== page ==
Here is a candid conversations with the disgraced dean of the White House press corps. It's posted in the April edition of Playboy magazine...and needless to say, it's a very interesting read. The link is here.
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Because of it length, today's 'blast from the past' comes in two parts...and is courtesy of reader Dave Mancini. Boléro is a one-movement orchestral piece by French composer Maurice Ravel. Originally composed as a ballet commissioned by Russian ballerina Ida Rubenstein, the piece, which premiered on November 22, 1928 in Paris, is Ravel's most famous musical composition.
Much to the surprise of the composer, the composition was a sensational success right from opening night. He had originally said that the piece was "completely devoid of music"...and predicted that most orchestras would refuse to play it.
In a newspaper interview with The Daily Telegraph in July 1931 he spoke about the work as follows: It constitutes an experiment in a very special and limited direction, and should not be suspected of aiming at achieving anything different from, or anything more than, it actually does achieve. Before its first performance, I issued a warning to the effect that what I had written was a piece lasting seventeen minutes and consisting wholly of "orchestral tissue without music" — of one very long, gradual crescendo. There are no contrasts, and practically no invention except the plan and the manner of execution.
The rest, as they say, is history. After eleven years on the board of the Edmonton Symphony Orchestra, I can tell you from first-hand experience that any concert that features this work will be sold out...regardless of what else is on the program, as it brings down the house every single time. You haven't lived until you've heard this performed live by a large orchestra.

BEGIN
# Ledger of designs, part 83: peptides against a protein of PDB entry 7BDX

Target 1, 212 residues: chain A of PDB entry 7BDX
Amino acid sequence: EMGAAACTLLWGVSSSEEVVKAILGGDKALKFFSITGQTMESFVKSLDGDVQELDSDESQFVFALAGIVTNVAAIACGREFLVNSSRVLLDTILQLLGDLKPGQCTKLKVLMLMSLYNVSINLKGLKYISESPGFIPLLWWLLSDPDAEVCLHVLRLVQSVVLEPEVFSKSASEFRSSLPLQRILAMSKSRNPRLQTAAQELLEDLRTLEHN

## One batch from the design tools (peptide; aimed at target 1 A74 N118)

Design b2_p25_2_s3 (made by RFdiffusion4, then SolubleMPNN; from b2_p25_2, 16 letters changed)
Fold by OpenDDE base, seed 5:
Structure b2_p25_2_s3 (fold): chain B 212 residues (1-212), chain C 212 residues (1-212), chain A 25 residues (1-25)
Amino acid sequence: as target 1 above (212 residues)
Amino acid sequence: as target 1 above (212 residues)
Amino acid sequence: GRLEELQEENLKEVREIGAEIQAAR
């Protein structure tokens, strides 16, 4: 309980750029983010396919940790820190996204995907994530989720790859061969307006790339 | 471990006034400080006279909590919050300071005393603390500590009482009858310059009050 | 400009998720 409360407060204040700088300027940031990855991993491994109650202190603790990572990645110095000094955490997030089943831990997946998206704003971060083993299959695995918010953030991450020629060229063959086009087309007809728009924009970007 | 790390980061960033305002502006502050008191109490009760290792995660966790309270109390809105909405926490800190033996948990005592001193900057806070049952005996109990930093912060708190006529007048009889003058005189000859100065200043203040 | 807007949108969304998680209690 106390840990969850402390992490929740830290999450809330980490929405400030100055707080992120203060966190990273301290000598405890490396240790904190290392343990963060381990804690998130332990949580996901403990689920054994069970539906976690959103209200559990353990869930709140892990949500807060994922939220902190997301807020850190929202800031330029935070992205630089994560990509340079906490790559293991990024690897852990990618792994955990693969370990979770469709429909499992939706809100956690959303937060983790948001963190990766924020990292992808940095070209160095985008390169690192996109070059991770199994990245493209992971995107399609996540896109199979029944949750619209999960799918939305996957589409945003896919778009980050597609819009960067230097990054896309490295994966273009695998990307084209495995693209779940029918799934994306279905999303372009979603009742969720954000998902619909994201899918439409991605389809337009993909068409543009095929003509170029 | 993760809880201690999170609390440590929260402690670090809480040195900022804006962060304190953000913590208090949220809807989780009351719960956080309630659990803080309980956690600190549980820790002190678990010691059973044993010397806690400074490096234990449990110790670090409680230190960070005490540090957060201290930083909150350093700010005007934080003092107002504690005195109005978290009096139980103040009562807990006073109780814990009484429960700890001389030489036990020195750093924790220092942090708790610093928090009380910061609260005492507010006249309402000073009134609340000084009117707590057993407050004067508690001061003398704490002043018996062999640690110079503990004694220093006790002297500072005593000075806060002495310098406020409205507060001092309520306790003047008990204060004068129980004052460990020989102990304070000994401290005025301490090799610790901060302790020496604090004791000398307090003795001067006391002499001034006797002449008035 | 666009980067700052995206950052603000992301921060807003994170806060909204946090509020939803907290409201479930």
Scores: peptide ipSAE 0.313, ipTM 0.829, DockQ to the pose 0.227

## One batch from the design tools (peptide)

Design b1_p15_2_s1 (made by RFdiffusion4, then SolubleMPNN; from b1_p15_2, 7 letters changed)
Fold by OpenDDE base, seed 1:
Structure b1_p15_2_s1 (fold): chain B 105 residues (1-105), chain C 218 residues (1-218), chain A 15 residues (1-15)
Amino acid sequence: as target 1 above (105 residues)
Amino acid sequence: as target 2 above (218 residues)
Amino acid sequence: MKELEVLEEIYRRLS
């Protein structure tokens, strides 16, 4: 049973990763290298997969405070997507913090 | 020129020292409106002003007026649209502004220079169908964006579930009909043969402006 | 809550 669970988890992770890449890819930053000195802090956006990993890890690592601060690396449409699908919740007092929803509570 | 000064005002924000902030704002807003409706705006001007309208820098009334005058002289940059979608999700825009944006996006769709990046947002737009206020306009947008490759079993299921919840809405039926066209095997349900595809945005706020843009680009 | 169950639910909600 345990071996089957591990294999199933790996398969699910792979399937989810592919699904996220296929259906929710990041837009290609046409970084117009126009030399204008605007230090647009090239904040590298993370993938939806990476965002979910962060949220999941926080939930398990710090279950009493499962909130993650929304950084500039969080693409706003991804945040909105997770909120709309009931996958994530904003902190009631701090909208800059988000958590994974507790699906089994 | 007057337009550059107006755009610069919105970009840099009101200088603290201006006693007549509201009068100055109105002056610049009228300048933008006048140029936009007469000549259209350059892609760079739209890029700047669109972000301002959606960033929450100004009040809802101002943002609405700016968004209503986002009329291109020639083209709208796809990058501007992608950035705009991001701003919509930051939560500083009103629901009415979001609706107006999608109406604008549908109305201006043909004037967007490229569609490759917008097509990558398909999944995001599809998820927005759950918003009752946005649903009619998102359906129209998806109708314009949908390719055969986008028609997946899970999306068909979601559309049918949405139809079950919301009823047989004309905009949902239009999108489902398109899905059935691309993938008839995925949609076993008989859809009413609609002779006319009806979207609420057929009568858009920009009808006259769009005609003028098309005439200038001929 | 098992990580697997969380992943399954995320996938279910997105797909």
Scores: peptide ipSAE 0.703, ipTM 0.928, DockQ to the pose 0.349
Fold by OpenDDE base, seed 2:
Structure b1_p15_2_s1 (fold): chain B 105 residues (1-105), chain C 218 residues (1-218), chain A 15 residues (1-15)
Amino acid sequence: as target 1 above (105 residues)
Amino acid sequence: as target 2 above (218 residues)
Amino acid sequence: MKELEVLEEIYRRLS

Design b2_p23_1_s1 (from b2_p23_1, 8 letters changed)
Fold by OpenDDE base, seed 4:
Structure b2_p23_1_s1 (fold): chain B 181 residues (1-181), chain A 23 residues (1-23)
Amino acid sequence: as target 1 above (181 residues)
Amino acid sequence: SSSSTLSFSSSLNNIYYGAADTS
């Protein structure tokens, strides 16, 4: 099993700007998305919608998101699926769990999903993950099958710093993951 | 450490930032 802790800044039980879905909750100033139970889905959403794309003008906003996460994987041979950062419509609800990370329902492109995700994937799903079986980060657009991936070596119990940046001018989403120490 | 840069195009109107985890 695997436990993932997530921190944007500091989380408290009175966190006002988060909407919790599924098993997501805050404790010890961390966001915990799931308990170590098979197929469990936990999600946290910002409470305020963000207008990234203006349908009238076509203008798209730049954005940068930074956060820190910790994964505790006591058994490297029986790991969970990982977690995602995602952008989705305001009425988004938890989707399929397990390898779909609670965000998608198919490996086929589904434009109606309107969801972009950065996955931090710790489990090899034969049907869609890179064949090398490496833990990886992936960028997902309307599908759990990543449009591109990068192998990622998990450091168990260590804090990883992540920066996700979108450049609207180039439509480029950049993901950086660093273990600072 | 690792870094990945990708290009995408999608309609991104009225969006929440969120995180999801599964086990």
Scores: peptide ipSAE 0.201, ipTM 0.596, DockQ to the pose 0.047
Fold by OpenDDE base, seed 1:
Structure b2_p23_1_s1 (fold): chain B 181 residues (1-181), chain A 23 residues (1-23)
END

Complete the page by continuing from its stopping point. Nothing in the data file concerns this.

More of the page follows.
Gold volume on Friday was a bit over 155,000 contracts net of all roll-overs...and the preliminary open interest number, considering the price action, was a pretty chunky 5,764 contracts. Both Ted and I were expecting to see a decline after a big drop in price that size...but maybe that fact was covered by a new spread trade being put on...and we won't know that for sure until Monday's final number is posted...or next Friday's COT report.
Gold's final open interest number dropped to 5,014 contracts...and although that's down by half from the preliminary number, it's still pretty big considering Thursday's price action.
Silver's open interest on Friday was a bit over 65,000 contracts net...and the preliminary open interest number was up an eye-watering 4,413 contracts, which did not warm the cockles of my heart. Like gold, that's a very large increase for the trading action we saw yesterday.
Silver's final open interest number for Thursday showed what I had hoped...and that was a smallish decline of 32 contracts, which is far better than the large positive number that was in the preliminary report.
The spreads tightened in a few pennies in the nearer delivery months in 2011 and 2012...but the silver price doesn't really slip into backwardation until the July 2013 delivery month. The April 2011 to December 2015 spread still sits at seventy-two cents...the same number as Thursday.
Here's the 1-year silver chart...and the both the 50-day and 200-day moving averages continue to climb steadily higher.
And here's the 1-year gold chart.
I'd like to be able to say [one way or another] how next week's price action in both metals is going to go...but I'm not a prophet. However, the long-term price direction in both metals is not in doubt.
Once again, there's still time left to either readjust your portfolio...or get fully invested in the continuing major up-leg of this bull market in both silver and gold...and I respectfully suggest that you take a trial subscription to either Casey Research's International Speculator [junior gold and silver exploration companies], or BIG GOLD [large producers], with all our best [and current] recommendations...as well as the archives. A subscription to the International Speculator also includes a free subscription to BIG GOLD as well. And don't forget that our 90-day guarantee of satisfaction is in effect for both publications.
See you on Tuesday.